Get Up with It

Get Up With It
Compilation album by Miles Davis
Released November 22, 1974
Recorded May 1970 - October 1974
Studio Columbia Studios B and E in New York City
Genre Jazz fusion,[1] worldbeat[2]
Length 123:52
Label Columbia
Producer Teo Macero
Miles Davis chronology
Big Fun
Get Up with It

Get Up with It is a compilation album by American jazz musician Miles Davis.[3] Released by Columbia Records on November 22, 1974, it compiled songs Davis had recorded in sessions between 1970 and 1974, including those for the studio albums Jack Johnson (1971) and On the Corner (1972).[4] In The Rolling Stone Album Guide (2004), J. D. Considine described the compilation's music as "worldbeat fusion".[2]


One track, "Honky Tonk," was recorded in 1970 with musicians such as John McLaughlin and Herbie Hancock. "Red China Blues" had been recorded in 1972 before On the Corner, while "Rated X" and "Billy Preston" were recorded later that year with the band heard on In Concert. The remaining tracks were from 1973 and 1974 sessions with his current band including Pete Cosey.[5]

"He Loved Him Madly" was recorded by Davis as his tribute to then-recently deceased Duke Ellington, who used to tell his audiences "I love you madly."[6] English musician Brian Eno cited it as a lasting influence on his own work.[7]

Critical reception

Professional ratings
Review scores
Alternative Press5/5[9]
MusicHound Jazz4/5[10]
Penguin Guide to Jazz[11]
The Rolling Stone Album Guide[2]
Rolling Stone Jazz Record Guide[12]
The Village VoiceA−[13]

In a contemporary review, Rolling Stone magazine's Stephen Davis praised Davis' adventurousness and direction of his rhythm band, whom he called a "who's who of Seventies jazz-rock".[14] Robert Christgau of The Village Voice wrote that, although Davis' recent albums have sounded slapdash with "noodling over a pick-up rhythm section," he still plays Get Up with It "since it contains over two hours of what sometimes sounds like bullshit: it's not exactly music to fill the mind. Just the room."[13] In a 1981 review, Christgau wrote that only two of the six shorter songs—"Maiyisha" and "Honky Tonk"—make up "more than good" background music, but the two long pieces "are brilliant: 'He Loved Him Madly,' a tribute to Duke Ellington as elegant African internationalist, and 'Calypso Frelimo,' a Caribbean dance broken into sections that seem to follow with preordained emotional logic."[15]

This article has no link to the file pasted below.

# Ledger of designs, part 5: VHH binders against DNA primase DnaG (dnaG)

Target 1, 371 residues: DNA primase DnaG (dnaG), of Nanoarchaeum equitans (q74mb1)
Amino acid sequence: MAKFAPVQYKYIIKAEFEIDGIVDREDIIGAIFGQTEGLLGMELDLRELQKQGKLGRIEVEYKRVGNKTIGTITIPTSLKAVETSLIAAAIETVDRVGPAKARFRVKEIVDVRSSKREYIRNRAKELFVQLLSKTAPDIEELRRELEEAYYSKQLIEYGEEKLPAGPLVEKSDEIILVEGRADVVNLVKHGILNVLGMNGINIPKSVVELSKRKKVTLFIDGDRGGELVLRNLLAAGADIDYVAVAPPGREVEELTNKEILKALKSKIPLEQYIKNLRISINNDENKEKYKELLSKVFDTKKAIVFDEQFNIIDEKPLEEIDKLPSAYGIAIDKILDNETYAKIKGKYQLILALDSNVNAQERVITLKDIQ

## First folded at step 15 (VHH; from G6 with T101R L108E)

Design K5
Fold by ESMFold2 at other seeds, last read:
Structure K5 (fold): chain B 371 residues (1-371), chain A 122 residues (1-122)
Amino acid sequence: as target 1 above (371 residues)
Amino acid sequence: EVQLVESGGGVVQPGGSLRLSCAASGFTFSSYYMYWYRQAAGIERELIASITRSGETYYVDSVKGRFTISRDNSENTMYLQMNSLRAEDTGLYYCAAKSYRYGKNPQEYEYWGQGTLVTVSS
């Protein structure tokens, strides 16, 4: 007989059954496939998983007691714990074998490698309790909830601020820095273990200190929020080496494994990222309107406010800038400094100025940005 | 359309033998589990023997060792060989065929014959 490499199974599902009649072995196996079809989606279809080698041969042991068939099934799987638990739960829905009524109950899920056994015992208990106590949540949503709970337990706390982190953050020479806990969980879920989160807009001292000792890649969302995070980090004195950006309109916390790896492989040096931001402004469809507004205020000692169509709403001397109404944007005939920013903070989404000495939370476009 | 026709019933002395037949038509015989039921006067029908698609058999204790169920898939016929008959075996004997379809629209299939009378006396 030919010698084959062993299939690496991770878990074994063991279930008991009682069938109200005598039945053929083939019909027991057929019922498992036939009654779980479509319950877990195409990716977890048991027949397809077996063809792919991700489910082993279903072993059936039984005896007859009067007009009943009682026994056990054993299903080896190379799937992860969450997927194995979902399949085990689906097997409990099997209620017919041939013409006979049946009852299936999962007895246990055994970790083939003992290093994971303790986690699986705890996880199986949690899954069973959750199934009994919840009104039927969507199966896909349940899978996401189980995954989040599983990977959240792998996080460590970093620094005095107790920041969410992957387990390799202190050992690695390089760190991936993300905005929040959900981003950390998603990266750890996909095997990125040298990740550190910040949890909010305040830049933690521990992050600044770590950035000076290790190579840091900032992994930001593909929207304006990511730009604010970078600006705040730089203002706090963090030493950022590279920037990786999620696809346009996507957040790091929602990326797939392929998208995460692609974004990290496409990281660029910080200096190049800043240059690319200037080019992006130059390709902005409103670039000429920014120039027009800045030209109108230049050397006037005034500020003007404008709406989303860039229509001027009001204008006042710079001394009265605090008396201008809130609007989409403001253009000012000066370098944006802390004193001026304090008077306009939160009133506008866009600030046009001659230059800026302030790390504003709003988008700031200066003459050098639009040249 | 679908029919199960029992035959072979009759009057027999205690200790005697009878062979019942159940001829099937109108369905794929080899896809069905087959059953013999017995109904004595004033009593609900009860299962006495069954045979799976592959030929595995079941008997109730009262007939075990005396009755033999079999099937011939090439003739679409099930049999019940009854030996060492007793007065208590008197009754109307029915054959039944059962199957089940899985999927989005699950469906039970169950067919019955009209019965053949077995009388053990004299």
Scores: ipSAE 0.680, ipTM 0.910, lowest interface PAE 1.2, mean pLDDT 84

Alternative Press gave Get Up with It a rave review when it was reissued in 2000, calling it "essential ... the overlooked classic of psychedelic soul and outlandish improv ... representing the high water mark of [Davis'] experiments in the fusion of rock, funk, electronica and jazz".[9] Stylus Magazine's Chris Smith said that it is "not an easy album to write, let alone think, about. It’s a bit more of an anything-goes hodgepodge than it is a sprawling masterwork, and is probably written about the least of all Miles’ electric work."[16]

Track listing

All compositions by Miles Davis.

Side one
  1. "He Loved Him Madly" (1974) – 32:05
Side two
  1. "Maiysha" (1974) – 14:49
  2. "Honky Tonk" (1970) – 5:54
  3. "Rated X" (1972) – 6:49
Side three
  1. "Calypso Frelimo" (1973) – 32:10
Side four
  1. "Red China Blues" (1972) – 4:10
  2. "Mtume" (1974) – 15:12
  3. "Billy Preston" (1972) – 12:35


"He Loved Him Madly" 

Recorded Columbia Studio E, New York City June 19 or 20, 1974


Recorded Columbia Studio E, New York City October 7, 1974

"Honky Tonk" 

Recorded Columbia Studio E, New York City May 19, 1970

"Rated X" 

Recorded Columbia Studio E, New York City September 6, 1972

"Calypso Frelimo"

Recorded Columbia Studio E, New York City September 17, 1973

"Red China Blues"

Recorded Columbia Studio E, New York City March 9, 1972


Recorded Columbia Studio E, New York City October 7, 1974

"Billy Preston"

Recorded Columbia Studio E, New York City December 8, 1972


  1. Nielsen Business Media, Inc (July 22, 2000). "The Rhythm & The Blues". Billboard: 41. Retrieved April 16, 2013.
  2. 1 2 3 Rolling Stone 2004
  3. Lewis, Brittany (2016). "Robert Glasper & Erykah Badu Remake Miles Davis' "Maiysha (So Long)" (NEW MUSIC)". Global Grind. Retrieved June 28, 2016.
  4. Miles
  5. Miles Ahead discography
  6. Tate, Greg (September 1997). "Voodoo Ray Gun". Vibe. New York: 90. Retrieved May 19, 2013.
  7. Ambient 4: On Land (CD liner). Brian Eno. E.G. Records. 1986. EGED 20.
  8. Jurek, Thom (2011). "Get Up with It - Miles Davis | AllMusic". Retrieved 2 August 2011.
  9. 1 2 "Review: Get Up with It". Alternative Press. Cleveland: 104–6. November 2000. Retrieved May 19, 2013.
  10. Holtje, Steve; Lee, Nancy Ann, eds. (1998). "Miles Davis". MusicHound Jazz: The Essential Album Guide. Music Sales Corporation. ISBN 0825672538.
  11. "Acclaimed Music - Get Up with It". Acclaimed Music. 2010. Retrieved 2 August 2011.
  12. Swenson, J. (Editor) (1985). The Rolling Stone Jazz Record Guide. USA: Random House/Rolling Stone. p. 58. ISBN 0-394-72643-X.
  13. 1 2 Christgau, Robert (April 7, 1975). "Consumer Guide". The Village Voice. New York. Retrieved May 19, 2013.
  14. Davis, Stephen (2011). "Miles Davis: Get Up With It : Music Reviews : Rolling Stone". Archived from the original on February 17, 2009. Retrieved 2 August 2011.
  15. Christgau 1981, p. 102.
  16. Smith, Chris (2011). "Miles Davis - Get Up With It - On Second Thought - Stylus Magazine". Retrieved 2 August 2011.


External links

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